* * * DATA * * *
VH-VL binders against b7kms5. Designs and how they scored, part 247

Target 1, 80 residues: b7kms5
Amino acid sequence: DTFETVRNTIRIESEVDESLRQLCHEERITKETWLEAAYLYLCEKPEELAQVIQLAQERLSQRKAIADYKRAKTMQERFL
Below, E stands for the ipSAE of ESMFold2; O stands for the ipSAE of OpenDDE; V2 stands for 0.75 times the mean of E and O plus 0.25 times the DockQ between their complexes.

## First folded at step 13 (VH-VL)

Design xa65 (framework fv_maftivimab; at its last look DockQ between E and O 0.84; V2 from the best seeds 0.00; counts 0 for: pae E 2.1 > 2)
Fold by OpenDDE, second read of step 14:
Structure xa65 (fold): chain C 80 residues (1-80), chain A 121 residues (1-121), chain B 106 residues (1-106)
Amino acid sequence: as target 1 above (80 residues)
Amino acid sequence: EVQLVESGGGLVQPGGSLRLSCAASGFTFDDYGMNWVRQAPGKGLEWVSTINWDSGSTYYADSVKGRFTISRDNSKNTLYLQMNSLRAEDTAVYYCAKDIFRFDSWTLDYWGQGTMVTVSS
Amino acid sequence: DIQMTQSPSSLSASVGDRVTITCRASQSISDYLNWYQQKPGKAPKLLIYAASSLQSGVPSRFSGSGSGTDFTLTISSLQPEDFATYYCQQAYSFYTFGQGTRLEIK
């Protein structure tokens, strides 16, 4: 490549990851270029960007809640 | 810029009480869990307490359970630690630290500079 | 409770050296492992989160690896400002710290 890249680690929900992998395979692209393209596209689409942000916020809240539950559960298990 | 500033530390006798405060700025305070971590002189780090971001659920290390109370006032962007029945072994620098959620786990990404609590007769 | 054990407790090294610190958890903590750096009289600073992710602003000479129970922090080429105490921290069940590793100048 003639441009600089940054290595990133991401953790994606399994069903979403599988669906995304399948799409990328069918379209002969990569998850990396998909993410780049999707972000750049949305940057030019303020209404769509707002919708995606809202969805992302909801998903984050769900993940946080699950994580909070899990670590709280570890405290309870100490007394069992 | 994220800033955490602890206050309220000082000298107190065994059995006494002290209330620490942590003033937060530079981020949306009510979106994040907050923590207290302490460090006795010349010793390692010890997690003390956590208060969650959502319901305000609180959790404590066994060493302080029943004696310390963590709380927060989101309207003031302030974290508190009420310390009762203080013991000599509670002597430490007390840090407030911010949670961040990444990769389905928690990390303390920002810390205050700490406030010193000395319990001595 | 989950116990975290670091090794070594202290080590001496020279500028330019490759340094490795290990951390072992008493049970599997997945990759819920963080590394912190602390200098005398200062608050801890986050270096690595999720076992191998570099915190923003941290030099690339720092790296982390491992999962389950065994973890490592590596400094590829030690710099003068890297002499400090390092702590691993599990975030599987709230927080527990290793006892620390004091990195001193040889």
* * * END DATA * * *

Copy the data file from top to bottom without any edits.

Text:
VH-VL binders against b7kms5. Designs and how they scored, part 247

Target 1, 80 residues: b7kms5
Amino acid sequence: DTFETVRNTIRIESEVDESLRQLCHEERITKETWLEAAYLYLCEKPEELAQVIQLAQERLSQRKAIADYKRAKTMQERFL
Below, E stands for the ipSAE of ESMFold2; O stands for the ipSAE of OpenDDE; V2 stands for 0.75 times the mean of E and O plus 0.25 times the DockQ between their complexes.

## First folded at step 13 (VH-VL)

Design xa65 (framework fv_maftivimab; at its last look DockQ between E and O 0.84; V2 from the best seeds 0.00; counts 0 for: pae E 2.1 > 2)
Fold by OpenDDE, second read of step 14:
Structure xa65 (fold): chain C 80 residues (1-80), chain A 121 residues (1-121), chain B 106 residues (1-106)
Amino acid sequence: as target 1 above (80 residues)
Amino acid sequence: EVQLVESGGGLVQPGGSLRLSCAASGFTFDDYGMNWVRQAPGKGLEWVSTINWDSGSTYYADSVKGRFTISRDNSKNTLYLQMNSLRAEDTAVYYCAKDIFRFDSWTLDYWGQGTMVTVSS
Amino acid sequence: DIQMTQSPSSLSASVGDRVTITCRASQSISDYLNWYQQKPGKAPKLLIYAASSLQSGVPSRFSGSGSGTDFTLTISSLQPEDFATYYCQQAYSFYTFGQGTRLEIK
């Protein structure tokens, strides 16, 4: 490549990851270029960007809640 | 810029009480869990307490359970630690630290500079 | 409770050296492992989160690896400002710290 890249680690929900992998395979692209393209596209689409942000916020809240539950559960298990 | 500033530390006798405060700025305070971590002189780090971001659920290390109370006032962007029945072994620098959620786990990404609590007769 | 054990407790090294610190958890903590750096009289600073992710602003000479129970922090080429105490921290069940590793100048 003639441009600089940054290595990133991401953790994606399994069903979403599988669906995304399948799409990328069918379209002969990569998850990396998909993410780049999707972000750049949305940057030019303020209404769509707002919708995606809202969805992302909801998903984050769900993940946080699950994580909070899990670590709280570890405290309870100490007394069992 | 994220800033955490602890206050309220000082000298107190065994059995006494002290209330620490942590003033937060530079981020949306009510979106994040907050923590207290302490460090006795010349010793390692010890997690003390956590208060969650959502319901305000609180959790404590066994060493302080029943004696310390963590709380927060989101309207003031302030974290508190009420310390009762203080013991000599509670002597430490007390840090407030911010949670961040990444990769389905928690990390303390920002810390205050700490406030010193000395319990001595 | 989950116990975290670091090794070594202290080590001496020279500028330019490759340094490795290990951390072992008493049970599997997945990759819920963080590394912190602390200098005398200062608050801890986050270096690595999720076992191998570099915190923003941290030099690339720092790296982390491992999962389950065994973890490592590596400094590829030690710099003068890297002499400090390092702590691993599990975030599987709230927080527990290793006892620390004091990195001193040889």